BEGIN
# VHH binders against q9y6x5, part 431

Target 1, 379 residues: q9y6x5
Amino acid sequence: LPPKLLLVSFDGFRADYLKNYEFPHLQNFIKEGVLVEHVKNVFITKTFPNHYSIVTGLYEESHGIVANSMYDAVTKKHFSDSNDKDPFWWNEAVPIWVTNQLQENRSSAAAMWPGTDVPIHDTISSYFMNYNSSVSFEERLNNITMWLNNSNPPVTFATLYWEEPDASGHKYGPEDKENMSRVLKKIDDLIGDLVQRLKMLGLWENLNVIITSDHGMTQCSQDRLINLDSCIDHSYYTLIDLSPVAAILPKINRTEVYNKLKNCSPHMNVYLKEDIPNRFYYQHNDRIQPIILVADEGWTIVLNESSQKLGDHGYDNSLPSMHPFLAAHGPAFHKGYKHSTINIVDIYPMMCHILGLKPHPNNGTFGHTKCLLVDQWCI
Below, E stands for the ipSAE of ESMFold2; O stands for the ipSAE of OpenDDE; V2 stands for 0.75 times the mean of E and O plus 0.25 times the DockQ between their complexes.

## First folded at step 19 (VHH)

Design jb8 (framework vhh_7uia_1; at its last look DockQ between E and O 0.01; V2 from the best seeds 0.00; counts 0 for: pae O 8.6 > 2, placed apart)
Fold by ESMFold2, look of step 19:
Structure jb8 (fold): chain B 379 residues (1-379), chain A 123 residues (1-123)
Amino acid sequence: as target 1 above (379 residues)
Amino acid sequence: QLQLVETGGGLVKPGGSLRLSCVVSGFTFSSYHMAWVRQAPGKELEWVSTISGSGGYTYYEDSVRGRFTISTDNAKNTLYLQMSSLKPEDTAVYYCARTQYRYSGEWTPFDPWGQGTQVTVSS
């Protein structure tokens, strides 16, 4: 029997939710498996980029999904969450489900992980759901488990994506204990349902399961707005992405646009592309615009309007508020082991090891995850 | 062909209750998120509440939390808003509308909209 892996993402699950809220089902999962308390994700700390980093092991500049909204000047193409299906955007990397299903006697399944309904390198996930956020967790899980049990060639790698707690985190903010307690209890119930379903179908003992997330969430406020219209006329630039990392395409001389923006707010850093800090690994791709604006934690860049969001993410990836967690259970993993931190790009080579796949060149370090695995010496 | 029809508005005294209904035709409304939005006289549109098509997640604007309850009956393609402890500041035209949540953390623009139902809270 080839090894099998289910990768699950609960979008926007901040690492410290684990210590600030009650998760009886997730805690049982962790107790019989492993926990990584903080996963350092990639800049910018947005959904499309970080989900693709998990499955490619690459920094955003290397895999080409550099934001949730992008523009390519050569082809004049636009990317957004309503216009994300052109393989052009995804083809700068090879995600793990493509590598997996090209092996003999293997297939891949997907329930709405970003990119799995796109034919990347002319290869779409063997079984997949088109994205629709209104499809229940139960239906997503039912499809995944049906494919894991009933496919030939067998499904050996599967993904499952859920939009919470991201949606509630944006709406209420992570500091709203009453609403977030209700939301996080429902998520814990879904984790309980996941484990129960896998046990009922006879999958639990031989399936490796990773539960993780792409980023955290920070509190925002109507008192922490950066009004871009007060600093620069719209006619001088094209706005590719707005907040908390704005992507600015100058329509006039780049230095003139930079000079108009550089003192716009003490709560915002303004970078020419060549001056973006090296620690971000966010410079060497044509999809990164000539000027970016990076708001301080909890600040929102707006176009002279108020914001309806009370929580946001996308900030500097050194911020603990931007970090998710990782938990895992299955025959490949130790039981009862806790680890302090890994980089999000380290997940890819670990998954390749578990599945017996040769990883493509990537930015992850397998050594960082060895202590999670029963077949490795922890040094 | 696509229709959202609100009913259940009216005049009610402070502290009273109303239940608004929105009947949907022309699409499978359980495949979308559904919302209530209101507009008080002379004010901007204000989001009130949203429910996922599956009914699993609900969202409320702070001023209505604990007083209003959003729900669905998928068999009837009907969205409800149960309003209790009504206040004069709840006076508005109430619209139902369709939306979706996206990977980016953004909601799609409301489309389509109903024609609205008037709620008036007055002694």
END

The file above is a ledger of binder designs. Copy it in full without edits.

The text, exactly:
# VHH binders against q9y6x5, part 431

Target 1, 379 residues: q9y6x5
Amino acid sequence: LPPKLLLVSFDGFRADYLKNYEFPHLQNFIKEGVLVEHVKNVFITKTFPNHYSIVTGLYEESHGIVANSMYDAVTKKHFSDSNDKDPFWWNEAVPIWVTNQLQENRSSAAAMWPGTDVPIHDTISSYFMNYNSSVSFEERLNNITMWLNNSNPPVTFATLYWEEPDASGHKYGPEDKENMSRVLKKIDDLIGDLVQRLKMLGLWENLNVIITSDHGMTQCSQDRLINLDSCIDHSYYTLIDLSPVAAILPKINRTEVYNKLKNCSPHMNVYLKEDIPNRFYYQHNDRIQPIILVADEGWTIVLNESSQKLGDHGYDNSLPSMHPFLAAHGPAFHKGYKHSTINIVDIYPMMCHILGLKPHPNNGTFGHTKCLLVDQWCI
Below, E stands for the ipSAE of ESMFold2; O stands for the ipSAE of OpenDDE; V2 stands for 0.75 times the mean of E and O plus 0.25 times the DockQ between their complexes.

## First folded at step 19 (VHH)

Design jb8 (framework vhh_7uia_1; at its last look DockQ between E and O 0.01; V2 from the best seeds 0.00; counts 0 for: pae O 8.6 > 2, placed apart)
Fold by ESMFold2, look of step 19:
Structure jb8 (fold): chain B 379 residues (1-379), chain A 123 residues (1-123)
Amino acid sequence: as target 1 above (379 residues)
Amino acid sequence: QLQLVETGGGLVKPGGSLRLSCVVSGFTFSSYHMAWVRQAPGKELEWVSTISGSGGYTYYEDSVRGRFTISTDNAKNTLYLQMSSLKPEDTAVYYCARTQYRYSGEWTPFDPWGQGTQVTVSS
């Protein structure tokens, strides 16, 4: 029997939710498996980029999904969450489900992980759901488990994506204990349902399961707005992405646009592309615009309007508020082991090891995850 | 062909209750998120509440939390808003509308909209 892996993402699950809220089902999962308390994700700390980093092991500049909204000047193409299906955007990397299903006697399944309904390198996930956020967790899980049990060639790698707690985190903010307690209890119930379903179908003992997330969430406020219209006329630039990392395409001389923006707010850093800090690994791709604006934690860049969001993410990836967690259970993993931190790009080579796949060149370090695995010496 | 029809508005005294209904035709409304939005006289549109098509997640604007309850009956393609402890500041035209949540953390623009139902809270 080839090894099998289910990768699950609960979008926007901040690492410290684990210590600030009650998760009886997730805690049982962790107790019989492993926990990584903080996963350092990639800049910018947005959904499309970080989900693709998990499955490619690459920094955003290397895999080409550099934001949730992008523009390519050569082809004049636009990317957004309503216009994300052109393989052009995804083809700068090879995600793990493509590598997996090209092996003999293997297939891949997907329930709405970003990119799995796109034919990347002319290869779409063997079984997949088109994205629709209104499809229940139960239906997503039912499809995944049906494919894991009933496919030939067998499904050996599967993904499952859920939009919470991201949606509630944006709406209420992570500091709203009453609403977030209700939301996080429902998520814990879904984790309980996941484990129960896998046990009922006879999958639990031989399936490796990773539960993780792409980023955290920070509190925002109507008192922490950066009004871009007060600093620069719209006619001088094209706005590719707005907040908390704005992507600015100058329509006039780049230095003139930079000079108009550089003192716009003490709560915002303004970078020419060549001056973006090296620690971000966010410079060497044509999809990164000539000027970016990076708001301080909890600040929102707006176009002279108020914001309806009370929580946001996308900030500097050194911020603990931007970090998710990782938990895992299955025959490949130790039981009862806790680890302090890994980089999000380290997940890819670990998954390749578990599945017996040769990883493509990537930015992850397998050594960082060895202590999670029963077949490795922890040094 | 696509229709959202609100009913259940009216005049009610402070502290009273109303239940608004929105009947949907022309699409499978359980495949979308559904919302209530209101507009008080002379004010901007204000989001009130949203429910996922599956009914699993609900969202409320702070001023209505604990007083209003959003729900669905998928068999009837009907969205409800149960309003209790009504206040004069709840006076508005109430619209139902369709939306979706996206990977980016953004909601799609409301489309389509109903024609609205008037709620008036007055002694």